The first spark of light on the large screen, which was spread across the end wall, was enough to distract each of the crowd from their own personal discomfort and focus their attention on the main event. Even the coughing stopped, confirming Smith’s long held belief that coughing, sneezing and crying could all be grouped under the same term – consciously controlled expressions. Sneezing, as far as Smith was concerned was a conscious expression of either an extreme disgust or a sharp pang of anxiety. Smith therefore deduced that no one there present was either disgusted or anxious, at least not excessively.

At this point Helen took central stage. Lit up by the light from the projector, a light with a distinct yellow tinge, Helen acquired a particularly sinister quality. Her white skirt and shirt having a yellow hue did little for her hopes of coming across as somebody who was completely other than who she really was – a person with many rather sinister qualities, that is, qualities ranging from a run-of-the-mill deceitfulness to an almost psychotic disregard for the safety, preferences or needs of the rest of humanity, either individually or en masse.

Helen delivered her speech as such a person should, such a person who regularly delivers such speeches, that is. Her performance, as such a person, was flawless. She pulled it off with great aplomb. Oscar was very impressed. Both Smith and Henry were very impressed. None of the three could discern the least sign of the real Helen in any of this, apart from the sinister yellow hue, which was only the most oblique of hints. There wasn’t a word which betrayed her true self. There wasn’t a gesture which even hinted at the kind of person Helen really was. This wasn’t the Helen who would club a puppy to death for pissing on her shoe; this was a Helen who would calmly intercede in any such clubbing incident, should she happen upon it on the street.

However, when the first crack appeared, it was the three people who knew the truth, who knew what was beneath and what the cracks would reveal, who were the most shocked. Thought the term “shock” doesn’t adequately cover how Oscar felt when he saw the first banana fly towards Helen. The term “shock” denies any mirth that might have been felt at that moment, the moment of witnessing a banana flying through the air in Helen’s specific direction. Perhaps the term “shock” is also inadequate to describe how Henry felt when he saw Helen fall to the floor of the staging just as some yellow projectile hit the screen behind her. But Smith was genuinely “shocked”. Why should anyone throw bananas? he thought. What is the world coming to?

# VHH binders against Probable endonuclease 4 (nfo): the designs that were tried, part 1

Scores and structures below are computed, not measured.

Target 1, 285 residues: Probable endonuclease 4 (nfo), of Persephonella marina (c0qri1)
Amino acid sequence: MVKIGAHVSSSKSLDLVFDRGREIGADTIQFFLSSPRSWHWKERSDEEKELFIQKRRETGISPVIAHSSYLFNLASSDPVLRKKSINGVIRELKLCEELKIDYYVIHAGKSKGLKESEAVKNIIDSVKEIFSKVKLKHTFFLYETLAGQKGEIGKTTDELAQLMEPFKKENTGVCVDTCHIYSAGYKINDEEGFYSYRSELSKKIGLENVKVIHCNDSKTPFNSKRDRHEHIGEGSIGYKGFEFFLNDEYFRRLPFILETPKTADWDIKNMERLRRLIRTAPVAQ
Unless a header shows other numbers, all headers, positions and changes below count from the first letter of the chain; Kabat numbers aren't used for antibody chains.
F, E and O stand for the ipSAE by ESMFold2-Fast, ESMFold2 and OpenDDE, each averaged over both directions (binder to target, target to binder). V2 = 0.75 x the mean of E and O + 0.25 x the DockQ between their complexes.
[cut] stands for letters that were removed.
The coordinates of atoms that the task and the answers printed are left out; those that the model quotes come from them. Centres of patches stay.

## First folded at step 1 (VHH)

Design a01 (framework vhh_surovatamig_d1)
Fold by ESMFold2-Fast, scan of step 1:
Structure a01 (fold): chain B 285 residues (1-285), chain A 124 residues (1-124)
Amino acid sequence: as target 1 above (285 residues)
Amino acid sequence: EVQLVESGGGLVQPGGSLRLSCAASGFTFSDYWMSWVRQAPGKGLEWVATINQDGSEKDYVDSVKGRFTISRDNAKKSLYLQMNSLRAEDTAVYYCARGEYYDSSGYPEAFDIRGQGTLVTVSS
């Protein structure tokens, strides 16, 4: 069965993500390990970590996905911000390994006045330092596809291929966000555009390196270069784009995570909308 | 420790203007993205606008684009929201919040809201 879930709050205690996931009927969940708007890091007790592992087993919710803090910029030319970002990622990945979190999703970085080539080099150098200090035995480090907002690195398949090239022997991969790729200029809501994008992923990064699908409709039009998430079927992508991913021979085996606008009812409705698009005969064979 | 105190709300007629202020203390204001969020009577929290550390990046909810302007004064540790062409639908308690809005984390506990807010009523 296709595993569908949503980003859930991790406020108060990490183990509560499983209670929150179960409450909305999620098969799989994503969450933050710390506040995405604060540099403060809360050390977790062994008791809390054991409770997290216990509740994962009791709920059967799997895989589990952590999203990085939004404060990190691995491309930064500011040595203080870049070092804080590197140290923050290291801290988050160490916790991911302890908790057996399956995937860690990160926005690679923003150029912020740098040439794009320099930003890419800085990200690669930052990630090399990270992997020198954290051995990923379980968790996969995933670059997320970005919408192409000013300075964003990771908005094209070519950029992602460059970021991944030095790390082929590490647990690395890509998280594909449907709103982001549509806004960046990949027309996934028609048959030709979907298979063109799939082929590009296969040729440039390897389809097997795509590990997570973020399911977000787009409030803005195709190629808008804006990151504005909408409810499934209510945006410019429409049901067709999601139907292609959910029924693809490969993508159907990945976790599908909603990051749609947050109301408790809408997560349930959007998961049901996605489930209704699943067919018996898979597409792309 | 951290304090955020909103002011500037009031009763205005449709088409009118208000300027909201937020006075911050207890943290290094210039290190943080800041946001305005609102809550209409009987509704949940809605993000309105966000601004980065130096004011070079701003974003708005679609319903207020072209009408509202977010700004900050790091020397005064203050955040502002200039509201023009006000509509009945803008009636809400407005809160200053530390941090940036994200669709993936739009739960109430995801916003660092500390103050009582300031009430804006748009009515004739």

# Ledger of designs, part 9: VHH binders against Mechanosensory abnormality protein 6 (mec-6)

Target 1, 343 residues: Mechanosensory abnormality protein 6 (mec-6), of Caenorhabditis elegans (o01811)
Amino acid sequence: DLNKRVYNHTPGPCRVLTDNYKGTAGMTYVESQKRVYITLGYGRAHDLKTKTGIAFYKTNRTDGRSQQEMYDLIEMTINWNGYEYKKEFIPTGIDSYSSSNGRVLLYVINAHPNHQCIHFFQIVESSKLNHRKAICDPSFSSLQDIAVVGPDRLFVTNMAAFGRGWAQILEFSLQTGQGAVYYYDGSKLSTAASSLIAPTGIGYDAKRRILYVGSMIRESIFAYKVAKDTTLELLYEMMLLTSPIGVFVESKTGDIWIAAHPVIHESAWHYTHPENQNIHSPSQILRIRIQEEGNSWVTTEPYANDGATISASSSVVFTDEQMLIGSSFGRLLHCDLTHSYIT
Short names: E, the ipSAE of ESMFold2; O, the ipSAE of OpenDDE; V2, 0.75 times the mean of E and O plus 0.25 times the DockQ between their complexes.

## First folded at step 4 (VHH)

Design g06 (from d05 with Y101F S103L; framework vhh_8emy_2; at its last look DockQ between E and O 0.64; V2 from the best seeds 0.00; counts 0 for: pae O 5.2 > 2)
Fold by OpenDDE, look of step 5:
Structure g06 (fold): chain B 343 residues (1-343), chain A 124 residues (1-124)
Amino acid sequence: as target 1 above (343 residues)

The world, to answer Smith’s question, was coming to order. It was being put to rights, after Helen had abused the natural order, assumed the rightful position of another Helen, had lied and cheated, and caused seventy-five pounds worth of damage to the carpet in the conference room of the company’s offices. Smith would have taken such a view, as he always, sooner rather than later, made some sense of events as they were unfolding, regardless of how lacking in sense they were. But Henry and Oscar were struggling at that moment to make sense of what they could see before them. Bananas continued to fly towards Helen, some hitting her pathetically cowering figure, some hitting the screen and distorting the image being projected on it – the image of a woman variously grinning and grimacing as the bananas impacted, holding up a bottle of Bananahol – “The drink for a new crowd.”

Once the torrent of bananas had subsided the yellow and sinister Helen got to her feet and expressed her true feelings towards the potential customers of Bananahol, as well as the shakers and movers of the advertising world (selected at random from a yellow pages), and the whole of humanity, each individual specifically and the general throng – “I hope you fucking choke on it!”